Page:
‘Stargate’ Reboot Cancelled; Is ‘Independence Day: Resurgence’ to Blame?

     November 18, 2016


Bad news for fans hoping to see Stargate return to the big screen. A few years ago, around the same time that filmmaker Roland Emmerich and producer Dean Devlin announced their plans to make Independence Day 2, the duo also revealed that they were working on a Stargate reboot. The idea was to finally realize their plans for the Stargate franchise that they developed back when the 1994 original was made, and as recently as this summer Devlin said that in order to enact their trilogy plans, they were going to be starting over with a reboot of the first movie. James A. Woods and Nicolas Wright, the writing team behind Independence Day: Resurgence, were put on the project and all seemed to be moving ahead, but now, unfortunately, the Stargate reboot is dead.

Speaking with Empire, Devlin revealed that the plans for the new Stargate have been halted:

“It looked good for a couple of months, but now it’s not looking so good. There are just a lot of things that have to fire at the same time, and there was a moment where I thought it was all firing at the same time, and then it all kind of fell apart.”

stargate-posterDevlin noted that studio concern over numbers and product instead of quality is one of the reasons the Stargate reboot is no longer happening, as well as a fear of screwing up the property:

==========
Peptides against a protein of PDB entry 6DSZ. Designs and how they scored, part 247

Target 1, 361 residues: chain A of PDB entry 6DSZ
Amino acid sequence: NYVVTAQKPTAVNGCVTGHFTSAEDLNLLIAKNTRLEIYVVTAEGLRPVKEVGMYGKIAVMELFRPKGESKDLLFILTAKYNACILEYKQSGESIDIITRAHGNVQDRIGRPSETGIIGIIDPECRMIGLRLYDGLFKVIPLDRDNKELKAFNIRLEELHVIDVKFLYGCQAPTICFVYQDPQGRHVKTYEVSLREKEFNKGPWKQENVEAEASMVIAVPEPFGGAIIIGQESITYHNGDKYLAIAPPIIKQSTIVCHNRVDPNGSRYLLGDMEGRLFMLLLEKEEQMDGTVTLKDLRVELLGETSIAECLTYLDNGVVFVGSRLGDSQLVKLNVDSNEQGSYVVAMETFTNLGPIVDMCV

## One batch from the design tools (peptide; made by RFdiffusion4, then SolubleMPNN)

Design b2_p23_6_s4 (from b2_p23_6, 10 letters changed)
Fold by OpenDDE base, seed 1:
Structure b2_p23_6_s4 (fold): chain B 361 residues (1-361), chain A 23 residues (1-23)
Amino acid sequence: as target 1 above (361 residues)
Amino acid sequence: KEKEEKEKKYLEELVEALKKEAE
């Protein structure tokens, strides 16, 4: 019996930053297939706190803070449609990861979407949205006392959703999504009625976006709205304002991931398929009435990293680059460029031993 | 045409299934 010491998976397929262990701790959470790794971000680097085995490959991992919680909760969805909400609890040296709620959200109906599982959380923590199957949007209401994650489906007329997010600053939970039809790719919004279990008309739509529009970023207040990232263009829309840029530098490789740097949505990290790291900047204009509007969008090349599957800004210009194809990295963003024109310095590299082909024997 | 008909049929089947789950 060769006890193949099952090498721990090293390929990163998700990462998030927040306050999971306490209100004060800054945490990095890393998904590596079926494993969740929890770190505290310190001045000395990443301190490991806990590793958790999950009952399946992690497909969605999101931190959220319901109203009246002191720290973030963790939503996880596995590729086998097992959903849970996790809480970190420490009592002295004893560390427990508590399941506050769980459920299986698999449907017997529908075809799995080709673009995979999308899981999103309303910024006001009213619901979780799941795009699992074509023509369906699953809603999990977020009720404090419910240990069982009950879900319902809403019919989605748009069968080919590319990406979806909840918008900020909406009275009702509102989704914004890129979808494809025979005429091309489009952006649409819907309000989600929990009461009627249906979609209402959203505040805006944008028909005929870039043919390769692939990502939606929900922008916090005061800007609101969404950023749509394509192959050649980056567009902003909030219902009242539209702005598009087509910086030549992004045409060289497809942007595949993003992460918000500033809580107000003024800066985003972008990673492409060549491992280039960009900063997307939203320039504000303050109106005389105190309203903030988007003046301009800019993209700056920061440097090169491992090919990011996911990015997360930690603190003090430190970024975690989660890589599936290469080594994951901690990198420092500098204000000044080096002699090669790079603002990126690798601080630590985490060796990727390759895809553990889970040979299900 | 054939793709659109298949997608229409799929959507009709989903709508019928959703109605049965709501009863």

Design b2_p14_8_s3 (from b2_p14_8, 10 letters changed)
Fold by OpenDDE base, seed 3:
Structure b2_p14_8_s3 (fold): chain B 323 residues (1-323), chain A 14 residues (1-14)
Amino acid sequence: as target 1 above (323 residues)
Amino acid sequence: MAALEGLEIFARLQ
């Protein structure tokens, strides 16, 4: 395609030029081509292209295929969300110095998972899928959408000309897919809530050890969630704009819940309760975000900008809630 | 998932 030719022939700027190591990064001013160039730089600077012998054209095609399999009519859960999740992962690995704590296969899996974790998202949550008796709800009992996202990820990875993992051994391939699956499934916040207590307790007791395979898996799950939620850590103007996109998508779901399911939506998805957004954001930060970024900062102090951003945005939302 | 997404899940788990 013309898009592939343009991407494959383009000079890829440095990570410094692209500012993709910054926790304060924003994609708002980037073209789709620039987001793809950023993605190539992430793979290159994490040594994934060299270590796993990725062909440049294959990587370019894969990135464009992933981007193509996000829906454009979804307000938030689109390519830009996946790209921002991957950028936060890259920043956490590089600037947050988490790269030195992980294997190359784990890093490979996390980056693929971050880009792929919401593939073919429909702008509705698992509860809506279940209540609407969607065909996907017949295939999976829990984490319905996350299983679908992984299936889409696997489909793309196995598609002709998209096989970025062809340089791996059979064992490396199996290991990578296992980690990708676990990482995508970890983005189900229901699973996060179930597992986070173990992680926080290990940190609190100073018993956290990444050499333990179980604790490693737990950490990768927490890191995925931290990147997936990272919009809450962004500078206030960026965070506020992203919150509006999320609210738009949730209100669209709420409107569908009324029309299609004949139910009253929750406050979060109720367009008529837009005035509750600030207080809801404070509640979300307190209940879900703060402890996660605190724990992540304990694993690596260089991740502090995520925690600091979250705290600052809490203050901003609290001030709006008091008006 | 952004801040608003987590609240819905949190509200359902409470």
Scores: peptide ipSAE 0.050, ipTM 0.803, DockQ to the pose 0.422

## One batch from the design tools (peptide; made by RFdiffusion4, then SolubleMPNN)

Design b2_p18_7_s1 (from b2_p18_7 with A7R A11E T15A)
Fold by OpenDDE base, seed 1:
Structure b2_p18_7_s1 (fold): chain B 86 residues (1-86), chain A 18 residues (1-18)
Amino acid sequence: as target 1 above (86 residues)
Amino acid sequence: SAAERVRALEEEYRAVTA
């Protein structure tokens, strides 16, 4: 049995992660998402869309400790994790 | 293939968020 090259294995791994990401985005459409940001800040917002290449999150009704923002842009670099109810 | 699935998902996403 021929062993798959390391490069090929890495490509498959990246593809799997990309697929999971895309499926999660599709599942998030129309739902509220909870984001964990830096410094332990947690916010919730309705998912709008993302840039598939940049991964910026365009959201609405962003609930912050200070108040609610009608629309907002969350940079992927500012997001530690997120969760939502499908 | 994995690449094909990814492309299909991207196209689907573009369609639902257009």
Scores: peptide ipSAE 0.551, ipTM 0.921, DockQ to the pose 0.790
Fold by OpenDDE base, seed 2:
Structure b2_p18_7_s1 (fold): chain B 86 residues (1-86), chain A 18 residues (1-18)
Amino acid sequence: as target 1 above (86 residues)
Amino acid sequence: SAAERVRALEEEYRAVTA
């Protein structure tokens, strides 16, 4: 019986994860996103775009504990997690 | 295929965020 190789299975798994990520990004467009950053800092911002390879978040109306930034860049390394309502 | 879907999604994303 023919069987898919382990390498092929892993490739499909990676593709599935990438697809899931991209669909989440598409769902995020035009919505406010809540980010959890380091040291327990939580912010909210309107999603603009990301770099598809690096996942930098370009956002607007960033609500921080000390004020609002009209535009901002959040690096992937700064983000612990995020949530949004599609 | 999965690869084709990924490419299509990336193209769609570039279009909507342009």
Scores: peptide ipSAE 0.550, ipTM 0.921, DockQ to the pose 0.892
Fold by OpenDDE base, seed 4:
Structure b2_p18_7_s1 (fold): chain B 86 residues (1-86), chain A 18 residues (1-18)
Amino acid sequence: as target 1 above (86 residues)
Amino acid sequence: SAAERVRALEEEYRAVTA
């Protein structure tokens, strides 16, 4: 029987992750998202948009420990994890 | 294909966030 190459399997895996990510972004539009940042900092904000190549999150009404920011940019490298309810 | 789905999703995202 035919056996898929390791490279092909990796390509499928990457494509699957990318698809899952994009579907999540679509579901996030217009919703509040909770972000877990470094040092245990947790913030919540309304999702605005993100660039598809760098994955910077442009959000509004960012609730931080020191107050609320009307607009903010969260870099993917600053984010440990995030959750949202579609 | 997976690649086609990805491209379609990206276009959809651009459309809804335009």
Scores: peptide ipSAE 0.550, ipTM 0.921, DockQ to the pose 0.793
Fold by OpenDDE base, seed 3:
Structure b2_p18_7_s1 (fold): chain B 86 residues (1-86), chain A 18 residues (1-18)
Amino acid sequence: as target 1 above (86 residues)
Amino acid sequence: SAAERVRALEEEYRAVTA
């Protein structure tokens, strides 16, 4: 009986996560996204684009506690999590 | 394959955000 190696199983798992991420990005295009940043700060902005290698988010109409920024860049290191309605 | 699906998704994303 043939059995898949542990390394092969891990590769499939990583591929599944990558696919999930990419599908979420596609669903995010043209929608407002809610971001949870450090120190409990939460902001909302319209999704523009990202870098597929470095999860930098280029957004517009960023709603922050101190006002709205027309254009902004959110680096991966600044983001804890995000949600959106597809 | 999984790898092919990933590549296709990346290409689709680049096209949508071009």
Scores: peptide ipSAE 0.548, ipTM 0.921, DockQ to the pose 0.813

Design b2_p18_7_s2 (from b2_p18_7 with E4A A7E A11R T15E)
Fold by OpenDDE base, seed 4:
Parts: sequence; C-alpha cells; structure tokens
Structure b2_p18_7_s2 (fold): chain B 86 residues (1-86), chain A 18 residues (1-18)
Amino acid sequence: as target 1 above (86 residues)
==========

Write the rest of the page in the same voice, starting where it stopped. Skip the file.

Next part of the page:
“Listen, I think if we did Stargate right, the fans would like it and we could do something really good. But if we screw it up, they’ll reject it. As they should. But I kind of don’t want to do it if I think that we’ll screw it up, and that’s one of the things that’s holding us back.”

And while Devlin doesn’t say it, there’s likely another reason a Stargate reboot isn’t happening: Independence Day: Resurgence. The 20th Century Fox sequel was one of 2016’s most anticipated blockbusters, with expectations soaring high after millennial nostalgia boosted Jurassic World to a $1 billion box office. But Resurgence suffered absolutely scathing reviews and only managed to conjure $389.6 million at the box office against a reported $165 million budget. Once you factor in marketing costs plus expectations that Resurgence would be a major international player, the film’s disappointment becomes clear.

And thus, while Stargate isn’t set up at a studio, the prospect of greenlighting a continuation of a 90s sci-fi film from Devlin and Emmerich in the wake of Resurgence becomes more risky, and thus whatever studio would sign on to make the Stargate reboot would no doubt want considerably more creative oversight to protect their investment.

So, alas, the Stargate reboot doesn’t seem meant to be. But who knows, the project could resurface in a few years’ time. Stranger things have happened.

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